Precision engineering for PRRSV resistance in pigs: Macrophages from genome edited pigs lacking CD163 SRCR5 domain are fully resistant to both PRRSV genotypes while maintaining biological function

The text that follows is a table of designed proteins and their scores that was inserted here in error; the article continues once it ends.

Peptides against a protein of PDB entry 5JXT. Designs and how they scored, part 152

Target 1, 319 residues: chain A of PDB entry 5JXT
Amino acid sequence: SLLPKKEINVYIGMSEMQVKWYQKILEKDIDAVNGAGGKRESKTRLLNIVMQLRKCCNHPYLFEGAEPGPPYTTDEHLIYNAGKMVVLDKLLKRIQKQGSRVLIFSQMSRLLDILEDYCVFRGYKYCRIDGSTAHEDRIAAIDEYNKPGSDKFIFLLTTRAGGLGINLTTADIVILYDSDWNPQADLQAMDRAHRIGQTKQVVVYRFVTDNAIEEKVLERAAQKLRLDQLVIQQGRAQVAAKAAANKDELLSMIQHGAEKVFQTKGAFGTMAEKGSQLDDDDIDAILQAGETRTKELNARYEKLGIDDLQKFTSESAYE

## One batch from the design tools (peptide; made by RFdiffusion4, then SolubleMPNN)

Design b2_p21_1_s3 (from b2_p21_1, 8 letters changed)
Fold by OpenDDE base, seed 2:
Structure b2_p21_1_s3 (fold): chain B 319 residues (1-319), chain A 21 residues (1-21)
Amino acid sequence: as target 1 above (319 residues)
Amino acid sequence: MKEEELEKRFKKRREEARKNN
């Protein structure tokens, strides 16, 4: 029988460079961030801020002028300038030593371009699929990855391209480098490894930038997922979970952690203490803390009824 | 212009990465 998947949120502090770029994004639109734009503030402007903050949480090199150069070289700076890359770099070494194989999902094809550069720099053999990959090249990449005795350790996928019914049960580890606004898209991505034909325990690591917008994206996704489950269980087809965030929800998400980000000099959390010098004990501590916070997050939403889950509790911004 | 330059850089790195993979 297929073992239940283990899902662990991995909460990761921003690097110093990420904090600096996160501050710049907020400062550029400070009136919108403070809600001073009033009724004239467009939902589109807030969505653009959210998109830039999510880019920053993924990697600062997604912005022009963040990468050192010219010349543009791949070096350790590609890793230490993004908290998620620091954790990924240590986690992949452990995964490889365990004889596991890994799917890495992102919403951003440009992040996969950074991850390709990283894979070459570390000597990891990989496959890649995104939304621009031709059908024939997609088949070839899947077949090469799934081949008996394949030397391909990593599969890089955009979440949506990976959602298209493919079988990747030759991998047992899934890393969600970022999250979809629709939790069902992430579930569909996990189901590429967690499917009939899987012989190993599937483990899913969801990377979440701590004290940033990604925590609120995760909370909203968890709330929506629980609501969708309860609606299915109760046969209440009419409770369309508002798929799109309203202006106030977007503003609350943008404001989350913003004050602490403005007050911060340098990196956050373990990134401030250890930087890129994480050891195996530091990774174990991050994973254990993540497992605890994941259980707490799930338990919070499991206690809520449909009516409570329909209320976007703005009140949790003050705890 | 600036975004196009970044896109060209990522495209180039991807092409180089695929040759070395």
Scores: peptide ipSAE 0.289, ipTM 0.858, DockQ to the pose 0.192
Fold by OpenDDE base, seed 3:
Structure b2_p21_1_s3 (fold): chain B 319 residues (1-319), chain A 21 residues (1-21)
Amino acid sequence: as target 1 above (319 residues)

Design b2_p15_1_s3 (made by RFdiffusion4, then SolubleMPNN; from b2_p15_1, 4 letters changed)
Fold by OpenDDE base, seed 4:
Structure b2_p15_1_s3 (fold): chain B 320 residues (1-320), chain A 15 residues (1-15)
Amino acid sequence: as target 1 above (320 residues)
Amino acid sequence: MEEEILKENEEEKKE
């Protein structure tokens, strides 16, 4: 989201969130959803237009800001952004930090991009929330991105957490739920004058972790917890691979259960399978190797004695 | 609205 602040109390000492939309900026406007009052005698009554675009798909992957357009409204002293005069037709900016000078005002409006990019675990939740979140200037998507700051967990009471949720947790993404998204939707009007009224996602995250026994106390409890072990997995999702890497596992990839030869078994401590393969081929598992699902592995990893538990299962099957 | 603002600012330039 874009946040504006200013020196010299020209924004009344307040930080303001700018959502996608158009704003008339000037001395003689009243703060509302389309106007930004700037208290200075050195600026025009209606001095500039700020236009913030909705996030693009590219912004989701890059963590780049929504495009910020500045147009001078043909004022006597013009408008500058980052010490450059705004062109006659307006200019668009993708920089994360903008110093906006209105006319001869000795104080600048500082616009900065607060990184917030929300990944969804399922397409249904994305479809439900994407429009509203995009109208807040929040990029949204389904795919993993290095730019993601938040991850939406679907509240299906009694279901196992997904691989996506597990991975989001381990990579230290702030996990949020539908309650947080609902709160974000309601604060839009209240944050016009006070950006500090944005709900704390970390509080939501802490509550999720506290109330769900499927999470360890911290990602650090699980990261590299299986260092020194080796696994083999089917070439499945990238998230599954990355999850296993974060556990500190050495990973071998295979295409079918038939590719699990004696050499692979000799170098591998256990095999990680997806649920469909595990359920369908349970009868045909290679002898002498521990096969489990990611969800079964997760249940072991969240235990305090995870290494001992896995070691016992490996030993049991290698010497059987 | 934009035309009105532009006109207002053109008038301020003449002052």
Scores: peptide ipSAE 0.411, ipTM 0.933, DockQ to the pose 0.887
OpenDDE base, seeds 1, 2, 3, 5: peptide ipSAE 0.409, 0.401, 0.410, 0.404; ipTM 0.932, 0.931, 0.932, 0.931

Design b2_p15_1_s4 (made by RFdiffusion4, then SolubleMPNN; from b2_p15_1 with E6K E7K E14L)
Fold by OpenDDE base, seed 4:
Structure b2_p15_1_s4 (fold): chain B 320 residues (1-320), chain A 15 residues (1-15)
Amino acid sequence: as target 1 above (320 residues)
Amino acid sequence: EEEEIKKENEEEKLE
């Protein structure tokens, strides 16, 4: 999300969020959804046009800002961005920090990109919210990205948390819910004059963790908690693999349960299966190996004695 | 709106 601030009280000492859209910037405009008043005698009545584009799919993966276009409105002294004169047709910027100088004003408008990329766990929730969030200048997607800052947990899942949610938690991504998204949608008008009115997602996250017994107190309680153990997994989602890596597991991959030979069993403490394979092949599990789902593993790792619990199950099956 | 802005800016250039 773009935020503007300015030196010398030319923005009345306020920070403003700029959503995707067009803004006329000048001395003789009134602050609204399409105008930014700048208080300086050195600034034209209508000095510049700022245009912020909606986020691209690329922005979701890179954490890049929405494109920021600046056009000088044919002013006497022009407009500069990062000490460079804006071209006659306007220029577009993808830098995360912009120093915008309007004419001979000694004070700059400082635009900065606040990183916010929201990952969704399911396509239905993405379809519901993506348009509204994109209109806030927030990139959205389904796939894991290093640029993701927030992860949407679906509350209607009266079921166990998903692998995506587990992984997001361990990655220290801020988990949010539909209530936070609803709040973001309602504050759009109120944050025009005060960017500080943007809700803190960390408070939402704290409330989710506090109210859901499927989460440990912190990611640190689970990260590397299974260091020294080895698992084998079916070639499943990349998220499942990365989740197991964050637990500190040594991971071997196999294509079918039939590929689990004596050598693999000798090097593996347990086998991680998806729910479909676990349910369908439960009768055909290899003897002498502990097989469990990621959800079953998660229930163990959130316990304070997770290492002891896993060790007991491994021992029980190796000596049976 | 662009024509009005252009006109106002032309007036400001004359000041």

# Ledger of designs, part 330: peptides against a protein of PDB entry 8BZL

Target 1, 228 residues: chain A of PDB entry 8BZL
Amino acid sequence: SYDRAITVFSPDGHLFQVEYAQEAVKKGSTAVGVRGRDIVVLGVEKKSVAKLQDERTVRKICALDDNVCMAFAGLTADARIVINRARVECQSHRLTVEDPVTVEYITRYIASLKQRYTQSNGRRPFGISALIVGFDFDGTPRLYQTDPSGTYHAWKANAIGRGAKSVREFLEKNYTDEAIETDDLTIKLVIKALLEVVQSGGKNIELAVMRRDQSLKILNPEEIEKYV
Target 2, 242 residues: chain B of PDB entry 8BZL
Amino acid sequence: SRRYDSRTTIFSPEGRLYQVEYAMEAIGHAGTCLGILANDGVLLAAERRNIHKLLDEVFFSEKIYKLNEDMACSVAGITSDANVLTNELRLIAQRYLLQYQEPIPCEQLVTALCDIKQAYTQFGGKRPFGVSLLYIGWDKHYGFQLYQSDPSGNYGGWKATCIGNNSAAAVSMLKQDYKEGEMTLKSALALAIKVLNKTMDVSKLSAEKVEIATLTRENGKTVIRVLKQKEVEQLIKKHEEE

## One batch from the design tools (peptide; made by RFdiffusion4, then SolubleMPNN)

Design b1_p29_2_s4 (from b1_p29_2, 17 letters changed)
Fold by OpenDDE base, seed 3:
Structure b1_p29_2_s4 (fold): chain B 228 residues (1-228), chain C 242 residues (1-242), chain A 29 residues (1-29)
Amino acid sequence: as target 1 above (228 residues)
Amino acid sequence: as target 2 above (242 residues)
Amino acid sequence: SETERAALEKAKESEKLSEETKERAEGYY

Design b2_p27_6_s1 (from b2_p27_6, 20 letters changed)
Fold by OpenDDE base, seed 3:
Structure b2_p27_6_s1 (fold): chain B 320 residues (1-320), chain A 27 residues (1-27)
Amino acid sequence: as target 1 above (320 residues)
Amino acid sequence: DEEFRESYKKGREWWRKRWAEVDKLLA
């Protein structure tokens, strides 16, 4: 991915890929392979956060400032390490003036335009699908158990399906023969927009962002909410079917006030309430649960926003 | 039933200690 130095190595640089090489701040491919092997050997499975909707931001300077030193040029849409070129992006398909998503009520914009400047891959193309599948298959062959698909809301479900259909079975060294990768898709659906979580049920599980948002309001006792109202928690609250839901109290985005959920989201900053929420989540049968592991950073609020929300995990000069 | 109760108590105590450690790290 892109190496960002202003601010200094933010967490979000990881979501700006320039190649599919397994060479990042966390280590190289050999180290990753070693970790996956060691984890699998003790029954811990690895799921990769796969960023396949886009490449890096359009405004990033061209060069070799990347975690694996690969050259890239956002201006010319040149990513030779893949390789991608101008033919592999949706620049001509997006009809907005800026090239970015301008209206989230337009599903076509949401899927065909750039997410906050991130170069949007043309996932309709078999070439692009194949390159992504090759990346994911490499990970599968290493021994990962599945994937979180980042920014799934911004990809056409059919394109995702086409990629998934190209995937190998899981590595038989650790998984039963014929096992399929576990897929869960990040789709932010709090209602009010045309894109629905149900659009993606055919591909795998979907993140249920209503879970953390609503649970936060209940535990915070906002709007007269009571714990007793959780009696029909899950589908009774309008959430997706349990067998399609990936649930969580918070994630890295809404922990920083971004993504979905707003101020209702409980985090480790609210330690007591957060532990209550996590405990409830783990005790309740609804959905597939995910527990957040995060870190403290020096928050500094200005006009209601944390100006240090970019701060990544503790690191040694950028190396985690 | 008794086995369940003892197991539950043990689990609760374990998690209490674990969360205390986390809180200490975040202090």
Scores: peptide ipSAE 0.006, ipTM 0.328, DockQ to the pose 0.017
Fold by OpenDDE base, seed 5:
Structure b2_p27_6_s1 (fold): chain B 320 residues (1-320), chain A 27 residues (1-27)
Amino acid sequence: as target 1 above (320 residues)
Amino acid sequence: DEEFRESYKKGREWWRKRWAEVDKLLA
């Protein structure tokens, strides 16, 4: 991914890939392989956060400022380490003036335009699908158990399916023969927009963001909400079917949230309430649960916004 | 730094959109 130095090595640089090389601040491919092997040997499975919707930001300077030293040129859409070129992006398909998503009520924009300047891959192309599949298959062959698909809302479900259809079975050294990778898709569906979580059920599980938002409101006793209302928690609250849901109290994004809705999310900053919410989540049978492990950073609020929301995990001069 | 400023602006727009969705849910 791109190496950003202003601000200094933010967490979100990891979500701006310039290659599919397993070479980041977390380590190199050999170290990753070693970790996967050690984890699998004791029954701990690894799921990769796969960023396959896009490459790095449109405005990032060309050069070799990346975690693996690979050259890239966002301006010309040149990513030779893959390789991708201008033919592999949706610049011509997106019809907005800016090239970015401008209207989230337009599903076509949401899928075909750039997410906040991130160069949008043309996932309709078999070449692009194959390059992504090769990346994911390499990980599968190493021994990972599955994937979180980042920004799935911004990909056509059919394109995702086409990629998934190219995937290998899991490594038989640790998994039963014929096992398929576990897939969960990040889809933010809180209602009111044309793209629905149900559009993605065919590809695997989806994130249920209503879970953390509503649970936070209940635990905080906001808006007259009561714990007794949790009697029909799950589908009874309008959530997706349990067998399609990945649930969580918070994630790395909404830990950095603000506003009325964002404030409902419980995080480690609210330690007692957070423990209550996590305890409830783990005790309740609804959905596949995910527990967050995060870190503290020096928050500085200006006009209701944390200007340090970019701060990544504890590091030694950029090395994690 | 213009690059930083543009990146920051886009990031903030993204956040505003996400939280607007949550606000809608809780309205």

Porcine Reproductive and Respiratory Syndrome is an endemic infectious disease of pigs, manifesting differently in pigs of different ages but primarily causing late-term abortions and stillbirths in sows and respiratory disease in piglets. The causative agent of the disease is the positive-strand RNA PRRS virus (PRRSV). PRRSV only infects a specific subset of cells of the innate immune system of the monocyte/macrophage lineage. Previous research found that the virus needs a specific receptor, CD163, in order to make its own membrane fuse with the host cell membrane in an uptake vesicle to release the viral genetic information into the cytosol and achieve a successful infection. CD163 has a pearl-on-a-string structure, whereby the “pearl”/ domain number 5 was found to interact with the virus and allow it to infect a cell. Here we describe how we generated pigs lacking the CD163 subdomain 5 using so-called CRISPR/Cas9 gene editing in zygotes. The pigs were healthy under normal husbandry conditions and other biological functions conducted by the CD163 were found to be intact. We isolated a variety of monocyte and macrophage cells from these pigs and found them to be completely resistant to PRRSV infection.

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